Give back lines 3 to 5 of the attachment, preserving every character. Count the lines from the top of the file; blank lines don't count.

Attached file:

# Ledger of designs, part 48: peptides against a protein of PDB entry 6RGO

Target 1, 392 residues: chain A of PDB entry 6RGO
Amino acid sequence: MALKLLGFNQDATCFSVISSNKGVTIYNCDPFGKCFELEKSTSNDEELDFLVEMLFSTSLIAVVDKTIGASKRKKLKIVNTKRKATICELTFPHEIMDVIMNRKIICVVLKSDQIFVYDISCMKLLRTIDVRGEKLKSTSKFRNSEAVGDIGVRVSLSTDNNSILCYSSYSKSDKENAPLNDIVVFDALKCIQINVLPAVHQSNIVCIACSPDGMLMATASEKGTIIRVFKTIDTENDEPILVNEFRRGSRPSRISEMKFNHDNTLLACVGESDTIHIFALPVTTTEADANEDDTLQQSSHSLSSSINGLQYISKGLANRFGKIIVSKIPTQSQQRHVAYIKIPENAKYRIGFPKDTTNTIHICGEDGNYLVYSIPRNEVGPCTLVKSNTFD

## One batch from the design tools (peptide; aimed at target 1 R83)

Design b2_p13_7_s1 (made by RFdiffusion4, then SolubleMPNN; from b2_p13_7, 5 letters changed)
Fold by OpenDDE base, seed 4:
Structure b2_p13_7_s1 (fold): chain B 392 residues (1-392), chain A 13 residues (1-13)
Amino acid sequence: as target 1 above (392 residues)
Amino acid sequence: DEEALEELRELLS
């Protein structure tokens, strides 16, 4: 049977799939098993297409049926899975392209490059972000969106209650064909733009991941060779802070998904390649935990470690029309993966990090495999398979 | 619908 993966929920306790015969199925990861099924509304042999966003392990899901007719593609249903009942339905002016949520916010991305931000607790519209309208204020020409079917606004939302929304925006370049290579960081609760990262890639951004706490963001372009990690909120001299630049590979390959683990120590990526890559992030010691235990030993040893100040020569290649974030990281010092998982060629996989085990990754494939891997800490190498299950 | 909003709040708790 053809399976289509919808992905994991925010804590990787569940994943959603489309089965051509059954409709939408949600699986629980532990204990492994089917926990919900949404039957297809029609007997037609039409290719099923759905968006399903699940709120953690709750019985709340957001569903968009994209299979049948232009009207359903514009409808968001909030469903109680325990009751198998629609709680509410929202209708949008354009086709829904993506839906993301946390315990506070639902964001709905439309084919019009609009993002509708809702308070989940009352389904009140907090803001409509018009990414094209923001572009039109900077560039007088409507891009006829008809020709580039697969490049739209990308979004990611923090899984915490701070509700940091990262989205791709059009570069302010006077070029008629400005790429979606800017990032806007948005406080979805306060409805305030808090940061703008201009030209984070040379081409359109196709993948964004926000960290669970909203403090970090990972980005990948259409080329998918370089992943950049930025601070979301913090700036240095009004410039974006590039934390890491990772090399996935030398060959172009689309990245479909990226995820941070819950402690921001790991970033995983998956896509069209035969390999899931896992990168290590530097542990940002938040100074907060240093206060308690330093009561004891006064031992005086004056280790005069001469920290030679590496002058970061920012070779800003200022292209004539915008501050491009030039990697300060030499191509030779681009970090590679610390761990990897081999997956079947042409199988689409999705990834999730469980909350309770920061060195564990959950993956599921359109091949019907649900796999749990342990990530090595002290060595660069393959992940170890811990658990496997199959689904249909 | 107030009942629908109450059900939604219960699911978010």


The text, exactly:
Amino acid sequence: MALKLLGFNQDATCFSVISSNKGVTIYNCDPFGKCFELEKSTSNDEELDFLVEMLFSTSLIAVVDKTIGASKRKKLKIVNTKRKATICELTFPHEIMDVIMNRKIICVVLKSDQIFVYDISCMKLLRTIDVRGEKLKSTSKFRNSEAVGDIGVRVSLSTDNNSILCYSSYSKSDKENAPLNDIVVFDALKCIQINVLPAVHQSNIVCIACSPDGMLMATASEKGTIIRVFKTIDTENDEPILVNEFRRGSRPSRISEMKFNHDNTLLACVGESDTIHIFALPVTTTEADANEDDTLQQSSHSLSSSINGLQYISKGLANRFGKIIVSKIPTQSQQRHVAYIKIPENAKYRIGFPKDTTNTIHICGEDGNYLVYSIPRNEVGPCTLVKSNTFD

## One batch from the design tools (peptide; aimed at target 1 R83)

Design b2_p13_7_s1 (made by RFdiffusion4, then SolubleMPNN; from b2_p13_7, 5 letters changed)